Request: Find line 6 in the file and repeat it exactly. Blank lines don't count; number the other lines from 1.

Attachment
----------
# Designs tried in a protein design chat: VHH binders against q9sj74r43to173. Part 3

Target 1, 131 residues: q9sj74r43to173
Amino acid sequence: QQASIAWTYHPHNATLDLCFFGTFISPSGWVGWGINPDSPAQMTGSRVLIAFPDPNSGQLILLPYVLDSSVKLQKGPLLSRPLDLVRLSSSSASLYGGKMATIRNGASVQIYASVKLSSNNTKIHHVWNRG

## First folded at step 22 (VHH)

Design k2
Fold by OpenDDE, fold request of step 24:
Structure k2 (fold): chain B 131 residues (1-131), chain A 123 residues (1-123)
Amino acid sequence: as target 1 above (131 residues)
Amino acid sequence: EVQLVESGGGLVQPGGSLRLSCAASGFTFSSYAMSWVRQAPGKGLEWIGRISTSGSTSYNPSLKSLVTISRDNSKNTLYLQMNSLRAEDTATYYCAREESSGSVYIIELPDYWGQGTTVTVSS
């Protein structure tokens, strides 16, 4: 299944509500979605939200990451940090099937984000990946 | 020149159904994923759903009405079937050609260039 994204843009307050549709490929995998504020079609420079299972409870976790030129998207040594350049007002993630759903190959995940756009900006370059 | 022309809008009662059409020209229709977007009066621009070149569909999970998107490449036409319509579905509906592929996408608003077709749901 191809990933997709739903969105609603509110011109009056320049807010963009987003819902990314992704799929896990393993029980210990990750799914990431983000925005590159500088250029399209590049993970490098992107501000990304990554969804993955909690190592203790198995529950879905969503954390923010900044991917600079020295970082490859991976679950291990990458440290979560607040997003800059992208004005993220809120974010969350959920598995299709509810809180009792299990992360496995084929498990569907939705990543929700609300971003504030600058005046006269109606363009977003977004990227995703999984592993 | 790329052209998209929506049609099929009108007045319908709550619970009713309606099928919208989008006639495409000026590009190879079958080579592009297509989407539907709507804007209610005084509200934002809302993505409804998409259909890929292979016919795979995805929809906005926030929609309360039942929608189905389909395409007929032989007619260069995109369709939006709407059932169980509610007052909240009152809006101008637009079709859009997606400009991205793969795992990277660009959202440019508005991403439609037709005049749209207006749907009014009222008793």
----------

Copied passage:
Fold by OpenDDE, fold request of step 24: